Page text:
The Math Forum: 1996 NSN Summer
Institute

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NSN 96 Home Page || Agenda || Daily Summaries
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Daily Summary - Monday

Despite a tight schedule and an uncooperative fuse box, the latest collection of Math Forum workshop participants are off and running here in Watertown, Massachusetts. Through a collaboration with the National Schools Network testbed at BBN, we are fortunate enough to be here with a wonderful group of 22 Boston area mathematics teachers. Participants come from a number of different school districts, and represent all levels from elementary through high school. To learn more about each person, their backgrounds and what they hope to get out of this institute, see

http://mathforum.org/workshops/nsn96/people.html

The day started in a classroom next-door to the computer lab. We'll spend some time at the beginning of each morning away from the computers, talking about the previous day, sharing ideas and expectations, and dealing with administrative tidbits. Today we got to know each other, in part through an activity called Traffic Jam. There's already quite a bit of great information about Traffic Jam on the Forum Web site, since we began our advanced institute with the same activity just a week ago. The NSN group might be adding their input to what's there.

http://mathforum.org/workshops/sum96/traffic.jam.html

Before going into the lab, Annie and Steve gave a brief overview of the Internet. It was very helpful to many of us to see the big picture, even if all the individual terminology didn't yet make sense. In a nutshell, Annie talked about the origins of the Internet, and its basic structure & hardware components. Steve then ran down the three main purposes of the Net: messaging (email, mailing lists, newsgroups), file transfer (ftp, gopher, http) and interactivity (telnet talk, ytalk and IRC).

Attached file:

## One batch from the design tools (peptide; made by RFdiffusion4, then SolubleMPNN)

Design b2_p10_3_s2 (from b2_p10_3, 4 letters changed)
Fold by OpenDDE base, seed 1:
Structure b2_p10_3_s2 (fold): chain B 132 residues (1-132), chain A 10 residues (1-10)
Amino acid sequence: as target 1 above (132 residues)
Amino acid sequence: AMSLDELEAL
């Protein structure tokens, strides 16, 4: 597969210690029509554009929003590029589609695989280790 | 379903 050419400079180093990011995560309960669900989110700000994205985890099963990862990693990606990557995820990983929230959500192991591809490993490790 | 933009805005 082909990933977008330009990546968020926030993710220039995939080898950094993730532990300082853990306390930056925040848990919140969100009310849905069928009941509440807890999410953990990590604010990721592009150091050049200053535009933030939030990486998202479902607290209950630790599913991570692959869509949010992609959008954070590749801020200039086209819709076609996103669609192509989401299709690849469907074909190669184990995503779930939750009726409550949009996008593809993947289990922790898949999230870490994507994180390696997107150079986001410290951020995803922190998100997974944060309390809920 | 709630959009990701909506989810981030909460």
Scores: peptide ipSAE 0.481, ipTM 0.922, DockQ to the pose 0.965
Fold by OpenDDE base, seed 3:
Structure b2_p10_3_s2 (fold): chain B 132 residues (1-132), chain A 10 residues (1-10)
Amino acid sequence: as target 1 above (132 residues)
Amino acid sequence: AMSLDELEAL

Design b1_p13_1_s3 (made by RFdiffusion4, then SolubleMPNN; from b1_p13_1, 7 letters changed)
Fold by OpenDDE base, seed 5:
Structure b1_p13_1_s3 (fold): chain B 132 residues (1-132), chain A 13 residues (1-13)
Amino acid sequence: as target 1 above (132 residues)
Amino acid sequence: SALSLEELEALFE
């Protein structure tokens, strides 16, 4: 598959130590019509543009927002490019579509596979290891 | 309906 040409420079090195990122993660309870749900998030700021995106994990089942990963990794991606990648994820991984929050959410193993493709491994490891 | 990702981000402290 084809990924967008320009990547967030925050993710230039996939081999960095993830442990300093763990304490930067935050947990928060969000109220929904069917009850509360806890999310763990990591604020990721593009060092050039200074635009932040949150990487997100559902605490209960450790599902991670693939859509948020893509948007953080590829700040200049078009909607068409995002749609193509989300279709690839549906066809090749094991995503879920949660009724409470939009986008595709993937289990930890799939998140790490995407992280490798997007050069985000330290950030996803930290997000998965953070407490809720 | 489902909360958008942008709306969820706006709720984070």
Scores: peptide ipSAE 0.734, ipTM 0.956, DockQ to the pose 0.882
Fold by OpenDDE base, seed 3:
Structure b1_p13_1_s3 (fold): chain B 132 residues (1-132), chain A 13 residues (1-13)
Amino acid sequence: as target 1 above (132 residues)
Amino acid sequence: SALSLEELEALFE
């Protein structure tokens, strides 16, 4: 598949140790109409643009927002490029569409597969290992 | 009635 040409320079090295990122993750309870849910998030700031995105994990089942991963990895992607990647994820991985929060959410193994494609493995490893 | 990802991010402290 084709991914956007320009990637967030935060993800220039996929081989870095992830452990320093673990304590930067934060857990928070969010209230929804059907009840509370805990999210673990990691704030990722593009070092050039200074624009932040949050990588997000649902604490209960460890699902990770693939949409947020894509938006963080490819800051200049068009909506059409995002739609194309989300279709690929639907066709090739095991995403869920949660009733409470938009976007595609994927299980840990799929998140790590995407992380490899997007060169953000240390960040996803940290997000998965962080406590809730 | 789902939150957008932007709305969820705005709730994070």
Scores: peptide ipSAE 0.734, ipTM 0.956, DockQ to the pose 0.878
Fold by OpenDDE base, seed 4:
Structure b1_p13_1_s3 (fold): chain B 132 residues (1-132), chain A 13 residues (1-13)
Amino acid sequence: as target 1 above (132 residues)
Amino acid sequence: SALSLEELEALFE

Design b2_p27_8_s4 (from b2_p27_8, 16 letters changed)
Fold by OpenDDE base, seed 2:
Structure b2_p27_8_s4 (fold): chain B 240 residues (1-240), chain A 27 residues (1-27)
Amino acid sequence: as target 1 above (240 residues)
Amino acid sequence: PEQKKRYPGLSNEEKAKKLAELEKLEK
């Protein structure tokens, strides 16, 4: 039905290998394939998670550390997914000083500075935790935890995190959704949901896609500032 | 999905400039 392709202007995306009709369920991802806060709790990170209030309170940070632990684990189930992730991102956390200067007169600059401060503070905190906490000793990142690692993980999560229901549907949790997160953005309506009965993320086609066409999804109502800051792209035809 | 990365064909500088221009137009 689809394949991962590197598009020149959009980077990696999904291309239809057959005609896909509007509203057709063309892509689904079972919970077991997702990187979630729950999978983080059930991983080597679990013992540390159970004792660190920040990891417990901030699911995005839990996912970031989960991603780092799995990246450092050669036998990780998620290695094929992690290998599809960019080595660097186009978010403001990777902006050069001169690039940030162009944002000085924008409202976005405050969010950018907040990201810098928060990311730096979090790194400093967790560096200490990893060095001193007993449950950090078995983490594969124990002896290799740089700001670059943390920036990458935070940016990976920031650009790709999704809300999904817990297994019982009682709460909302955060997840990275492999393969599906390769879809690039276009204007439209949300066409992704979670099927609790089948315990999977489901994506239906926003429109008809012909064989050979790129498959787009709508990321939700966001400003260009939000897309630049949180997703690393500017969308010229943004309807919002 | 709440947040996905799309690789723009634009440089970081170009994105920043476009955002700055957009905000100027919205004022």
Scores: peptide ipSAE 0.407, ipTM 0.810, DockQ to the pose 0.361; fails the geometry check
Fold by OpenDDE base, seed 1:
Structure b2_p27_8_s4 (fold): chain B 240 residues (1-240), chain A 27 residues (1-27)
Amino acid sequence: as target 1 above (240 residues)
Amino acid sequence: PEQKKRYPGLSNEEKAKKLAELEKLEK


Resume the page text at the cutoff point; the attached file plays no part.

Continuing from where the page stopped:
Once in the computer lab, we began with an introduction to email, via the mail application called Eudora. Once people set their personal preferences and became familiar with the basic functions of sending and receiving mail, our first piece of business was completing a questionnaire for the purposes of Math Forum research. Then participants set to work writing brief biographical statements which we're hoping to turn into Web pages tomorrow. Lastly, in case there were still any doubters about the usefulness of email ... we e-ordered lunch!

After lunch, we did a bit more Eudora, including subscribing to mailing lists. As an example, we all subscribed to NCTM-L, a Math Forum list (ostensibly) devoted to the discussion of math education in terms of the NCTM Standards. Between those messages and all the mail we'd generated in the morning, we quickly started to see how email boxes can really fill up!

Not too long before the day winded (wound? my editor is in Swarthmore!) down, we got an introduction to the World Wide Web. Amazingly, before even doing much browsing, this group already had their hands in HTML, which is the mark-up language used to write Web pages. Everybody got a good jump on building their first home page using the biographies they wrote earlier and a template HTML file prepared by Forum staff. As familiarity with HTML and the Web increases over the course of the week, we expect lots of great materials to come out of the this workshop.

Looking forward to tomorrow,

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21 July 1996